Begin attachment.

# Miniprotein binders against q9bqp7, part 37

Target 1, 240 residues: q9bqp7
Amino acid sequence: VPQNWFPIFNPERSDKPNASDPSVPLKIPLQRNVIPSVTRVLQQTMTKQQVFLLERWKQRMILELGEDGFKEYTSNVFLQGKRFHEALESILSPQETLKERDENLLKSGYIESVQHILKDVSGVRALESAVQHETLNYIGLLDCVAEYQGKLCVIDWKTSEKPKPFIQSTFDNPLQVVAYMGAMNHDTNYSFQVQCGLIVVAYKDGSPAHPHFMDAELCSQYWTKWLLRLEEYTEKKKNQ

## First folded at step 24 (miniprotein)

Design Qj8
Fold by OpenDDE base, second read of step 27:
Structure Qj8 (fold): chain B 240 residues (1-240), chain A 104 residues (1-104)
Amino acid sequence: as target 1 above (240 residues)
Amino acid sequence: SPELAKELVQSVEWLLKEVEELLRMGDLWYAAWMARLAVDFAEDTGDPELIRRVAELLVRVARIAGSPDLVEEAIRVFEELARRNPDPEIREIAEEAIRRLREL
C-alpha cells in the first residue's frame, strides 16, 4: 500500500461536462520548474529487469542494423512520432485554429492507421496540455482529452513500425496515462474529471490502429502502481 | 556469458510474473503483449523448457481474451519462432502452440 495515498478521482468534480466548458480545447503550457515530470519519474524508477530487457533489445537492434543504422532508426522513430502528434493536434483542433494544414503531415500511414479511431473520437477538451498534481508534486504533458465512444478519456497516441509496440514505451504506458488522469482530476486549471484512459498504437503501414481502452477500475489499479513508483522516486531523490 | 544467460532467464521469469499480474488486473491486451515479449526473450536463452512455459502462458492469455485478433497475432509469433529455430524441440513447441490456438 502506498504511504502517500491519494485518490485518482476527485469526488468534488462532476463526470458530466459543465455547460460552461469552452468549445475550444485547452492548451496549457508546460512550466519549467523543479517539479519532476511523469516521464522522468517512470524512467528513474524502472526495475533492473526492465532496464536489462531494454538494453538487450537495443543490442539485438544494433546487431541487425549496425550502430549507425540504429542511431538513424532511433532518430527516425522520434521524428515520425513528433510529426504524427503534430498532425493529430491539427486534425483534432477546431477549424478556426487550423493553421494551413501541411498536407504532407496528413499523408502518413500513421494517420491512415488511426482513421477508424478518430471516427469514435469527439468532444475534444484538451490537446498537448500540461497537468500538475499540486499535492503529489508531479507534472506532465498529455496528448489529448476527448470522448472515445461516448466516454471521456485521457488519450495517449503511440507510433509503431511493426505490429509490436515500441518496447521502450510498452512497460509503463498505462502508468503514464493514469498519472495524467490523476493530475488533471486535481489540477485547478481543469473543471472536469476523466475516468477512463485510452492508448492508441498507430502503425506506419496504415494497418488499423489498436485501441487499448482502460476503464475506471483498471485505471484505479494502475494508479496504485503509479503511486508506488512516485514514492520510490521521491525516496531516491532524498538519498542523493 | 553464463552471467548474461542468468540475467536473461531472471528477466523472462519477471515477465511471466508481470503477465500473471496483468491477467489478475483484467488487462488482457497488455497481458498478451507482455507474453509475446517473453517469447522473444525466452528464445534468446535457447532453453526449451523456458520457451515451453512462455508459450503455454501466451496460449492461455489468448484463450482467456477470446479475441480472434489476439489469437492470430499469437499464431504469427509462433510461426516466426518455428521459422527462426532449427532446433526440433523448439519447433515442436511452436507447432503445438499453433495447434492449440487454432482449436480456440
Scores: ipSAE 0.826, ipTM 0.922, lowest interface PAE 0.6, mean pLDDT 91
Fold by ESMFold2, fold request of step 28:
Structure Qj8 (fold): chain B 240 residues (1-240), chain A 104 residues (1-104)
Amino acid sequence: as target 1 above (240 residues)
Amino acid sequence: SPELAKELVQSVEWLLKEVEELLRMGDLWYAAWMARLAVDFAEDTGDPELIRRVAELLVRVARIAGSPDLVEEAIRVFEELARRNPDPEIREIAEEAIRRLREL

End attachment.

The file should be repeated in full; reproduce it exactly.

# Miniprotein binders against q9bqp7, part 37

Target 1, 240 residues: q9bqp7
Amino acid sequence: VPQNWFPIFNPERSDKPNASDPSVPLKIPLQRNVIPSVTRVLQQTMTKQQVFLLERWKQRMILELGEDGFKEYTSNVFLQGKRFHEALESILSPQETLKERDENLLKSGYIESVQHILKDVSGVRALESAVQHETLNYIGLLDCVAEYQGKLCVIDWKTSEKPKPFIQSTFDNPLQVVAYMGAMNHDTNYSFQVQCGLIVVAYKDGSPAHPHFMDAELCSQYWTKWLLRLEEYTEKKKNQ

## First folded at step 24 (miniprotein)

Design Qj8
Fold by OpenDDE base, second read of step 27:
Structure Qj8 (fold): chain B 240 residues (1-240), chain A 104 residues (1-104)
Amino acid sequence: as target 1 above (240 residues)
Amino acid sequence: SPELAKELVQSVEWLLKEVEELLRMGDLWYAAWMARLAVDFAEDTGDPELIRRVAELLVRVARIAGSPDLVEEAIRVFEELARRNPDPEIREIAEEAIRRLREL
C-alpha cells in the first residue's frame, strides 16, 4: 500500500461536462520548474529487469542494423512520432485554429492507421496540455482529452513500425496515462474529471490502429502502481 | 556469458510474473503483449523448457481474451519462432502452440 495515498478521482468534480466548458480545447503550457515530470519519474524508477530487457533489445537492434543504422532508426522513430502528434493536434483542433494544414503531415500511414479511431473520437477538451498534481508534486504533458465512444478519456497516441509496440514505451504506458488522469482530476486549471484512459498504437503501414481502452477500475489499479513508483522516486531523490 | 544467460532467464521469469499480474488486473491486451515479449526473450536463452512455459502462458492469455485478433497475432509469433529455430524441440513447441490456438 502506498504511504502517500491519494485518490485518482476527485469526488468534488462532476463526470458530466459543465455547460460552461469552452468549445475550444485547452492548451496549457508546460512550466519549467523543479517539479519532476511523469516521464522522468517512470524512467528513474524502472526495475533492473526492465532496464536489462531494454538494453538487450537495443543490442539485438544494433546487431541487425549496425550502430549507425540504429542511431538513424532511433532518430527516425522520434521524428515520425513528433510529426504524427503534430498532425493529430491539427486534425483534432477546431477549424478556426487550423493553421494551413501541411498536407504532407496528413499523408502518413500513421494517420491512415488511426482513421477508424478518430471516427469514435469527439468532444475534444484538451490537446498537448500540461497537468500538475499540486499535492503529489508531479507534472506532465498529455496528448489529448476527448470522448472515445461516448466516454471521456485521457488519450495517449503511440507510433509503431511493426505490429509490436515500441518496447521502450510498452512497460509503463498505462502508468503514464493514469498519472495524467490523476493530475488533471486535481489540477485547478481543469473543471472536469476523466475516468477512463485510452492508448492508441498507430502503425506506419496504415494497418488499423489498436485501441487499448482502460476503464475506471483498471485505471484505479494502475494508479496504485503509479503511486508506488512516485514514492520510490521521491525516496531516491532524498538519498542523493 | 553464463552471467548474461542468468540475467536473461531472471528477466523472462519477471515477465511471466508481470503477465500473471496483468491477467489478475483484467488487462488482457497488455497481458498478451507482455507474453509475446517473453517469447522473444525466452528464445534468446535457447532453453526449451523456458520457451515451453512462455508459450503455454501466451496460449492461455489468448484463450482467456477470446479475441480472434489476439489469437492470430499469437499464431504469427509462433510461426516466426518455428521459422527462426532449427532446433526440433523448439519447433515442436511452436507447432503445438499453433495447434492449440487454432482449436480456440
Scores: ipSAE 0.826, ipTM 0.922, lowest interface PAE 0.6, mean pLDDT 91
Fold by ESMFold2, fold request of step 28:
Structure Qj8 (fold): chain B 240 residues (1-240), chain A 104 residues (1-104)
Amino acid sequence: as target 1 above (240 residues)
Amino acid sequence: SPELAKELVQSVEWLLKEVEELLRMGDLWYAAWMARLAVDFAEDTGDPELIRRVAELLVRVARIAGSPDLVEEAIRVFEELARRNPDPEIREIAEEAIRRLREL